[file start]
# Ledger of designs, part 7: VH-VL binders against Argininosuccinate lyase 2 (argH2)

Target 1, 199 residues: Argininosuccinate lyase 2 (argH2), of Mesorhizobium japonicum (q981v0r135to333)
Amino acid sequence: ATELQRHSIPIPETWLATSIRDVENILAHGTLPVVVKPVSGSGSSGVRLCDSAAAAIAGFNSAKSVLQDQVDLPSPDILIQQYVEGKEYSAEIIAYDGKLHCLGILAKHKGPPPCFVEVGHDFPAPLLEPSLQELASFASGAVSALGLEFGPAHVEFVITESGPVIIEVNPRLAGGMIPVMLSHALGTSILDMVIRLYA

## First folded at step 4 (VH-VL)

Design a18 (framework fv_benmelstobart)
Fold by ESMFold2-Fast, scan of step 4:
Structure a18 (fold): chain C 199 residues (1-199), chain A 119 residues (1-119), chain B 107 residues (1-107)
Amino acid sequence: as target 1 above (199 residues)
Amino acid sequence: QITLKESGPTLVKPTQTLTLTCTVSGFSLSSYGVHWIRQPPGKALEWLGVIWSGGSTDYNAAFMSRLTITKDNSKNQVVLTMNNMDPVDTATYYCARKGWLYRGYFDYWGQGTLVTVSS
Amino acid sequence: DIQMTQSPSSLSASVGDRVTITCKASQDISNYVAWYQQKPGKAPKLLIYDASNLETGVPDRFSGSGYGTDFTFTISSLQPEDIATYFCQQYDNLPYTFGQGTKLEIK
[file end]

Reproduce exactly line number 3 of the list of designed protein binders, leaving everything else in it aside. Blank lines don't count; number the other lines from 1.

Amino acid sequence: ATELQRHSIPIPETWLATSIRDVENILAHGTLPVVVKPVSGSGSSGVRLCDSAAAAIAGFNSAKSVLQDQVDLPSPDILIQQYVEGKEYSAEIIAYDGKLHCLGILAKHKGPPPCFVEVGHDFPAPLLEPSLQELASFASGAVSALGLEFGPAHVEFVITESGPVIIEVNPRLAGGMIPVMLSHALGTSILDMVIRLYA